1st Peter Day 7 // Suffering With Christ

 1 Peter 3: 13-22, Matthew 5: 10-11, Daniel 1: 3-21

When I was a kid, one of my favorite shows to watch was Veggietales. One of the stories from the Veggietales series was inspired by the story of Daniel’s friends Shadrach, Meschach, and Abendego, who called Rack, Shack, and Benny in this kid-friendly retelling. The three boys worked in a chocolate bunny factory and were promoted to factory managers when they decided not to eat as many bunnies as their co-workers.

However, their lives were quickly put in danger when their boss Nebbie K. Nezzer created a giant bunny statue and asked all of his employees to bow to it and for the three boys to lead a song praising the bunny. The boys refused to do so because they wanted to honor God, so Nebbie threw them into a furnace.

When the three boys were inside the furnace, one of Nebbie’s men looks inside and says: “Hey boss, how many guys did we throw into the furnace?” Nebbie replies: “Uh, three?” His employee said: “Well it looks like there are four guys in there now and one of them’s real shiny!” Rack, Shack, and Benny were quickly taken out of the furnace and Nebbie realized that God saved  them from the burning flames. 

Doing the right thing is always easy when everyone else is doing it. It’s a lot harder to do so when you’re doing good, but end up suffering for doing so. In today’s passage, Peter reminds us that when we suffer for doing the right thing, we are suffering with Christ. We shouldn’t be afraid of suffering because Christ is the reason for our hope.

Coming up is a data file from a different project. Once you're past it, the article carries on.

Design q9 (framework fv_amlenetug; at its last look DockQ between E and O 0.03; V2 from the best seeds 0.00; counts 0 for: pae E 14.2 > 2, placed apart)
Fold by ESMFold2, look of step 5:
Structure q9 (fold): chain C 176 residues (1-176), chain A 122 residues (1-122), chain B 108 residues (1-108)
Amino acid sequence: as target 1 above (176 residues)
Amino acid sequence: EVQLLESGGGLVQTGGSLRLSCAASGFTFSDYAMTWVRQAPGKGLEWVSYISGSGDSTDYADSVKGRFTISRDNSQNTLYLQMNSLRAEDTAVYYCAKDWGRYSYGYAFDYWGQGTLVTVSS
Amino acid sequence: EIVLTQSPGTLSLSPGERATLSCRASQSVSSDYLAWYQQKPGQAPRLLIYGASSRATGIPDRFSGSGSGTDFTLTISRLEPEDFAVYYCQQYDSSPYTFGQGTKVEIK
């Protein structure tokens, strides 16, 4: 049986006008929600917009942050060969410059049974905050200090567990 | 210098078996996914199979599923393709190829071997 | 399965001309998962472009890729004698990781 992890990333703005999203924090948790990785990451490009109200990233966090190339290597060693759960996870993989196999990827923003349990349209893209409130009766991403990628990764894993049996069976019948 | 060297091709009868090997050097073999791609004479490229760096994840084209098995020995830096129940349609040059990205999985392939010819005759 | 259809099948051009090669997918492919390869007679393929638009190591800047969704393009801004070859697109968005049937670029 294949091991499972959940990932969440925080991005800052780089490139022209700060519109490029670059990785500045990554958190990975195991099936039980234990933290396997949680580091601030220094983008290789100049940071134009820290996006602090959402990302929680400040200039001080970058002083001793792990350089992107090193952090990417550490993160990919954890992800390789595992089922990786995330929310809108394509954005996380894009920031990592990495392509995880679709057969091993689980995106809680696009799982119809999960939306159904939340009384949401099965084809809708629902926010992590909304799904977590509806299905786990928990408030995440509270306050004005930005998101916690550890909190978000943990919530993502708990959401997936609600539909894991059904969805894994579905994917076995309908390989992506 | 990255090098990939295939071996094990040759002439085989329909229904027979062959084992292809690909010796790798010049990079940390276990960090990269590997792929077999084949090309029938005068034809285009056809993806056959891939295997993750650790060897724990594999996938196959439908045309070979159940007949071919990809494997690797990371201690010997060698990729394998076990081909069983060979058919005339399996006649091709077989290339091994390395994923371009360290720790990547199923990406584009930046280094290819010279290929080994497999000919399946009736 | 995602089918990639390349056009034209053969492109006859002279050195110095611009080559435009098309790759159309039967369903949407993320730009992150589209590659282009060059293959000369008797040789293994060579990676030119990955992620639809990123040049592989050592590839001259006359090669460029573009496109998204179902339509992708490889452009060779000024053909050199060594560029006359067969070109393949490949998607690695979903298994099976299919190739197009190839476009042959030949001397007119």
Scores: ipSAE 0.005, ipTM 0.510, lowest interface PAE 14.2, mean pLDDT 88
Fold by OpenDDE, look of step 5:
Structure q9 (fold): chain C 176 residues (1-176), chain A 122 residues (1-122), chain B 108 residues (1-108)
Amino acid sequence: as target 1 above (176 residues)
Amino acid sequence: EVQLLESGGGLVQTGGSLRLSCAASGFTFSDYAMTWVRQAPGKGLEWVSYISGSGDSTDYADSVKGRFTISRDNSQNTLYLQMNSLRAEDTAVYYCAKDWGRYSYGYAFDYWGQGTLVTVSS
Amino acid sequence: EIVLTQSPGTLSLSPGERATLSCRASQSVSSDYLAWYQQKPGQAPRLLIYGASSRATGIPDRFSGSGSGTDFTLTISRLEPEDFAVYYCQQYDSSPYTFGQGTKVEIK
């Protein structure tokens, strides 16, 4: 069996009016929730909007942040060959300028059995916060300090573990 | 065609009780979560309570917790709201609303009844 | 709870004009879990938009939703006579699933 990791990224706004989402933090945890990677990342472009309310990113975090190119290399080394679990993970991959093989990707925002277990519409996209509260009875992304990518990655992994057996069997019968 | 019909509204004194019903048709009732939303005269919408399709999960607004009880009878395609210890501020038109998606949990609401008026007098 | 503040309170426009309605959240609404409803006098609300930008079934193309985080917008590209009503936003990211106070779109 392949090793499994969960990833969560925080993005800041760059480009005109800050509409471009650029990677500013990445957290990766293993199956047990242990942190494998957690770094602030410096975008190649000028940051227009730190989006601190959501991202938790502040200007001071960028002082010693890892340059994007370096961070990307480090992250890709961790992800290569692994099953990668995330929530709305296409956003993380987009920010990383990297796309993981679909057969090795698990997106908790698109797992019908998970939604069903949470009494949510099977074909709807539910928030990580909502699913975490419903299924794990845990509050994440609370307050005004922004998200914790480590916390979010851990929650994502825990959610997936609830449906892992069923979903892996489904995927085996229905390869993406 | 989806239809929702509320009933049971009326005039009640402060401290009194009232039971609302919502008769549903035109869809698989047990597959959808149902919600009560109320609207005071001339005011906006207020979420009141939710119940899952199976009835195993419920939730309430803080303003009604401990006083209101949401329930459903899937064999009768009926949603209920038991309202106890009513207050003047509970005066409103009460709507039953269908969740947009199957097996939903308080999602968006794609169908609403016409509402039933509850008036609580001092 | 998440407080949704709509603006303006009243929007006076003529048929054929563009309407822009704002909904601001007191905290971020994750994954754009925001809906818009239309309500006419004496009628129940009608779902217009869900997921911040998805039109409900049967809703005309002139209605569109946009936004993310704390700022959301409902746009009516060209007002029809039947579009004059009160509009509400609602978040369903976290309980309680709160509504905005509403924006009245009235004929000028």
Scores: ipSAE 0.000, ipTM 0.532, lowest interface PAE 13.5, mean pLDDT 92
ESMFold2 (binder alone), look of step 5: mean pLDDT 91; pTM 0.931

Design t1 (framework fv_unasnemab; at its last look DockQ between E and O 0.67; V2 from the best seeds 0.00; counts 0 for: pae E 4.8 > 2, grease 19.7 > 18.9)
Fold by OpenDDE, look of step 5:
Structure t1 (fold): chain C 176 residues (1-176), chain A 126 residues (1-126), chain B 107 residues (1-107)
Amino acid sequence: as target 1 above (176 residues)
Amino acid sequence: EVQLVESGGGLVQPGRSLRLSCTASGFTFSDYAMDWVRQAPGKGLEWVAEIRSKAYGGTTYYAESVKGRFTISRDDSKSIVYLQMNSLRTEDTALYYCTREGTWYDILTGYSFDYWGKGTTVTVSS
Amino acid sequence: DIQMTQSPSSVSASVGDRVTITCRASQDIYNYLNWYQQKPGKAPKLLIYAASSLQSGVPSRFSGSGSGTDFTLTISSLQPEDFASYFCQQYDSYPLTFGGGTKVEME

The second episode of Fr. Robert Barron’s Catholicism series looks into the Beatitudes under the lens of St. Thomas Aquinas.

The last beatitude that Fr. Robert Barron looks into is

“Blessed are those who are persecuted for the sake of righteousness, for theirs is the kingdom of Heaven.”

Fr. Robert Barron examined the previous beatitudes as counterpoints to what he calls the four “addictions”: wealth, pleasure, power, and honor.

The last beatitude is counterpoint to the addiction to honor.

At first, I didn’t understand how honor could be an addiction. I come from a culture that values having honor and dignity. However, there are a lot of ways that the desire for honor can develop into something you want to have more and more of no matter how much you already have. We may not want a million dollars or a position of power or the pleasure of eating giant hot fudge sundae, but there are many times in our lives that we seek the approval of others.

And unlike the other three addictions, honor is something immaterial (unless it comes in the form of gold plaques and various degrees or certifications). According to Fr. Robert Barron, the perfect example of how the Beatitudes are lived out is found in Christ crucified.

The crucified Jesus didn’t have any wealth. He was stripped naked and his hands and feet were nailed to the cross. He couldn’t enjoy any pleasure because he endured agonizing physical, psychological, and even spiritual sufferings. He was powerless, unable to move or defend himself.

Most of all, on the cross, Jesus was denied any kind of honor and dignity, as evidenced by the jeers of

“If He’s the Son of God let him come down from the cross so that we may finally believe!”

The best way to follow what Peter says in today’s passage is to lead a life of humility. Humility is the complete opposite of seeking honor. A great prayer that will help you increase in humility is the Litany of Humility, which is one of my favorite prayers. Through humility, we learn to die to ourselves and be risen in Christ.

Today’s featured song is “I Shall Not Want” by Audrey Assad, which was inspired by the Litany of Humility.

Stay humble in faith, dearest sisters in Christ!